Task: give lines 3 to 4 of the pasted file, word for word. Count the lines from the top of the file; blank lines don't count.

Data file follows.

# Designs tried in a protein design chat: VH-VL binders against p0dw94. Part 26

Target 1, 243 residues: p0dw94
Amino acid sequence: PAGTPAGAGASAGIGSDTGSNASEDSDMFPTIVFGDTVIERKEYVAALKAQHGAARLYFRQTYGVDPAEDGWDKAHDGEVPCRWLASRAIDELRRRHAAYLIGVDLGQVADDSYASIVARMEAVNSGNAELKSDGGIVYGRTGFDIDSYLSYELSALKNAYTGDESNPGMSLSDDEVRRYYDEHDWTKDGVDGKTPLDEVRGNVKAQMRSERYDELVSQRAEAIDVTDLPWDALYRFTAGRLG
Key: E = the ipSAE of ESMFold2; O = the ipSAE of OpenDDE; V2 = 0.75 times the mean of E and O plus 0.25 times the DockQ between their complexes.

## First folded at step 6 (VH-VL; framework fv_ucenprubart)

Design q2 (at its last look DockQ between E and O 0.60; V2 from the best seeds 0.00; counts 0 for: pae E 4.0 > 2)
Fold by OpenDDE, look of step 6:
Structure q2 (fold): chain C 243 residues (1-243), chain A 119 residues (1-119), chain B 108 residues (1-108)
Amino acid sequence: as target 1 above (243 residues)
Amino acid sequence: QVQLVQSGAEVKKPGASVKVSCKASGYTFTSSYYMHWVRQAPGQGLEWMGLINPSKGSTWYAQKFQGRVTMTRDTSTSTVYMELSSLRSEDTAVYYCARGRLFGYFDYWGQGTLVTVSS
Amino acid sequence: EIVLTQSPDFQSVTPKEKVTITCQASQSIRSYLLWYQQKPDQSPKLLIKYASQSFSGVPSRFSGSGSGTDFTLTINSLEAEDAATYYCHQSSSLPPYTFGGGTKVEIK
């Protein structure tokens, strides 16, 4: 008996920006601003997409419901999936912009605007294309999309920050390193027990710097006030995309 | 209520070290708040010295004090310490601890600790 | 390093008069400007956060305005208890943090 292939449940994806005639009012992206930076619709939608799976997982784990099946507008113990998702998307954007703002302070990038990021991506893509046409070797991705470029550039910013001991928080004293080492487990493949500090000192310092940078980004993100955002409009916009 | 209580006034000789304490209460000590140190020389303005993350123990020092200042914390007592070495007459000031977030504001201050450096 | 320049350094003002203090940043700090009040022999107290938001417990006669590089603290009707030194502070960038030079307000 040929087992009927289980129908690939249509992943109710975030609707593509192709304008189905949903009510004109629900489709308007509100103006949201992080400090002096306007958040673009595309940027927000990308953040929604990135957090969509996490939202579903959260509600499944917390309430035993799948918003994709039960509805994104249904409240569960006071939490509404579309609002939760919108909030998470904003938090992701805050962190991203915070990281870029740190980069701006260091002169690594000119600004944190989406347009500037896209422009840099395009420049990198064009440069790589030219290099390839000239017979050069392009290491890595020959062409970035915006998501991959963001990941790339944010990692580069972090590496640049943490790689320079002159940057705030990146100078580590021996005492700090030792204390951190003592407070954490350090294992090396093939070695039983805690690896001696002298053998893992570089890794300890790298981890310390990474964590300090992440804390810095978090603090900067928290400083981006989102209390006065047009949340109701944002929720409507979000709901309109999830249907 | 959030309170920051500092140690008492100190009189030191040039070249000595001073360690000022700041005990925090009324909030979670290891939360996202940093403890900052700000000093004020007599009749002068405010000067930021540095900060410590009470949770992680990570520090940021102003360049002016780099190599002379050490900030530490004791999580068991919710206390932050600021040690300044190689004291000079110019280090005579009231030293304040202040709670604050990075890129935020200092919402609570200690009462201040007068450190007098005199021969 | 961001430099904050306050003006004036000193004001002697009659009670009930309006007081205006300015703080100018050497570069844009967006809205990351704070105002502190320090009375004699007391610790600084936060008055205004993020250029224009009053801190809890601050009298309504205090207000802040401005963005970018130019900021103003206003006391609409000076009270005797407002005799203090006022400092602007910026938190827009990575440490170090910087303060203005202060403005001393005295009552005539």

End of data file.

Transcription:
Amino acid sequence: PAGTPAGAGASAGIGSDTGSNASEDSDMFPTIVFGDTVIERKEYVAALKAQHGAARLYFRQTYGVDPAEDGWDKAHDGEVPCRWLASRAIDELRRRHAAYLIGVDLGQVADDSYASIVARMEAVNSGNAELKSDGGIVYGRTGFDIDSYLSYELSALKNAYTGDESNPGMSLSDDEVRRYYDEHDWTKDGVDGKTPLDEVRGNVKAQMRSERYDELVSQRAEAIDVTDLPWDALYRFTAGRLG
Key: E = the ipSAE of ESMFold2; O = the ipSAE of OpenDDE; V2 = 0.75 times the mean of E and O plus 0.25 times the DockQ between their complexes.